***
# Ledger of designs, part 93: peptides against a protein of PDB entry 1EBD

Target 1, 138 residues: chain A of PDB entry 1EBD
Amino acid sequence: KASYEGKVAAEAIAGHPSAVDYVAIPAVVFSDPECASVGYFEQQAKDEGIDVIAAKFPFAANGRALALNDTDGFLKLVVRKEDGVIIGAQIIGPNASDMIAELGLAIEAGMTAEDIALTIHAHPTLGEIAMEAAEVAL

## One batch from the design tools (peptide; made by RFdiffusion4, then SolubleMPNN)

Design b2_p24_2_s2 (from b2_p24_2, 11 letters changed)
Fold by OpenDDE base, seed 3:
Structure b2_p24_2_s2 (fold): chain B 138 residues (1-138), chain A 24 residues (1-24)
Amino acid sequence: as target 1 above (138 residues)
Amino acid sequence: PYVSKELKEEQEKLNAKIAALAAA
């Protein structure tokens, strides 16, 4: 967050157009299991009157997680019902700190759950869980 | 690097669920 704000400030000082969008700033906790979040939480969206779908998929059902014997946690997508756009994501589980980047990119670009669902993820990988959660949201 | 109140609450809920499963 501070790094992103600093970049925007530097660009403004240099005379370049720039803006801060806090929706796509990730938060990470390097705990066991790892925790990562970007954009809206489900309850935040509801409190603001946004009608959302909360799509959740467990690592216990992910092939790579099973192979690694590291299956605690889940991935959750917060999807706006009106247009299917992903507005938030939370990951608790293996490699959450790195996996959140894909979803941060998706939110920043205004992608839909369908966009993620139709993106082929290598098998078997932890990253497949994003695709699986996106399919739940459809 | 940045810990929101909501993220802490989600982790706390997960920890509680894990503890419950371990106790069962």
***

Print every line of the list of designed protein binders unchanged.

# Ledger of designs, part 93: peptides against a protein of PDB entry 1EBD

Target 1, 138 residues: chain A of PDB entry 1EBD
Amino acid sequence: KASYEGKVAAEAIAGHPSAVDYVAIPAVVFSDPECASVGYFEQQAKDEGIDVIAAKFPFAANGRALALNDTDGFLKLVVRKEDGVIIGAQIIGPNASDMIAELGLAIEAGMTAEDIALTIHAHPTLGEIAMEAAEVAL

## One batch from the design tools (peptide; made by RFdiffusion4, then SolubleMPNN)

Design b2_p24_2_s2 (from b2_p24_2, 11 letters changed)
Fold by OpenDDE base, seed 3:
Structure b2_p24_2_s2 (fold): chain B 138 residues (1-138), chain A 24 residues (1-24)
Amino acid sequence: as target 1 above (138 residues)
Amino acid sequence: PYVSKELKEEQEKLNAKIAALAAA
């Protein structure tokens, strides 16, 4: 967050157009299991009157997680019902700190759950869980 | 690097669920 704000400030000082969008700033906790979040939480969206779908998929059902014997946690997508756009994501589980980047990119670009669902993820990988959660949201 | 109140609450809920499963 501070790094992103600093970049925007530097660009403004240099005379370049720039803006801060806090929706796509990730938060990470390097705990066991790892925790990562970007954009809206489900309850935040509801409190603001946004009608959302909360799509959740467990690592216990992910092939790579099973192979690694590291299956605690889940991935959750917060999807706006009106247009299917992903507005938030939370990951608790293996490699959450790195996996959140894909979803941060998706939110920043205004992608839909369908966009993620139709993106082929290598098998078997932890990253497949994003695709699986996106399919739940459809 | 940045810990929101909501993220802490989600982790706390997960920890509680894990503890419950371990106790069962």